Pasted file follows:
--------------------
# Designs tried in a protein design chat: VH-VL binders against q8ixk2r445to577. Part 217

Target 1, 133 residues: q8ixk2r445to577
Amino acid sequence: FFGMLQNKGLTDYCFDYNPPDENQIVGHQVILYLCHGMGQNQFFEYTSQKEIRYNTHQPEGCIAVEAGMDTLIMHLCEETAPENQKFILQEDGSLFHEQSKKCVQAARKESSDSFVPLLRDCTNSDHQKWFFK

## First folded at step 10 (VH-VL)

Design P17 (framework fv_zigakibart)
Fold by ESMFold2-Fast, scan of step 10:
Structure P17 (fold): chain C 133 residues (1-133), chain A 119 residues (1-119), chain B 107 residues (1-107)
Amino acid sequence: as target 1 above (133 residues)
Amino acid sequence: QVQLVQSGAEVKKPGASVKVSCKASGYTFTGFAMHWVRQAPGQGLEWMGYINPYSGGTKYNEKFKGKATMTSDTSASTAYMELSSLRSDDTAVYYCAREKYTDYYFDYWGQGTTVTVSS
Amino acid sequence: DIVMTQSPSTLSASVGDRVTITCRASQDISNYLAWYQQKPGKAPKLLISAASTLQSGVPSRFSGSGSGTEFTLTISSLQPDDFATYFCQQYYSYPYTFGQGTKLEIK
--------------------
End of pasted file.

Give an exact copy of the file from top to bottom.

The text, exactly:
# Designs tried in a protein design chat: VH-VL binders against q8ixk2r445to577. Part 217

Target 1, 133 residues: q8ixk2r445to577
Amino acid sequence: FFGMLQNKGLTDYCFDYNPPDENQIVGHQVILYLCHGMGQNQFFEYTSQKEIRYNTHQPEGCIAVEAGMDTLIMHLCEETAPENQKFILQEDGSLFHEQSKKCVQAARKESSDSFVPLLRDCTNSDHQKWFFK

## First folded at step 10 (VH-VL)

Design P17 (framework fv_zigakibart)
Fold by ESMFold2-Fast, scan of step 10:
Structure P17 (fold): chain C 133 residues (1-133), chain A 119 residues (1-119), chain B 107 residues (1-107)
Amino acid sequence: as target 1 above (133 residues)
Amino acid sequence: QVQLVQSGAEVKKPGASVKVSCKASGYTFTGFAMHWVRQAPGQGLEWMGYINPYSGGTKYNEKFKGKATMTSDTSASTAYMELSSLRSDDTAVYYCAREKYTDYYFDYWGQGTTVTVSS
Amino acid sequence: DIVMTQSPSTLSASVGDRVTITCRASQDISNYLAWYQQKPGKAPKLLISAASTLQSGVPSRFSGSGSGTEFTLTISSLQPDDFATYFCQQYYSYPYTFGQGTKLEIK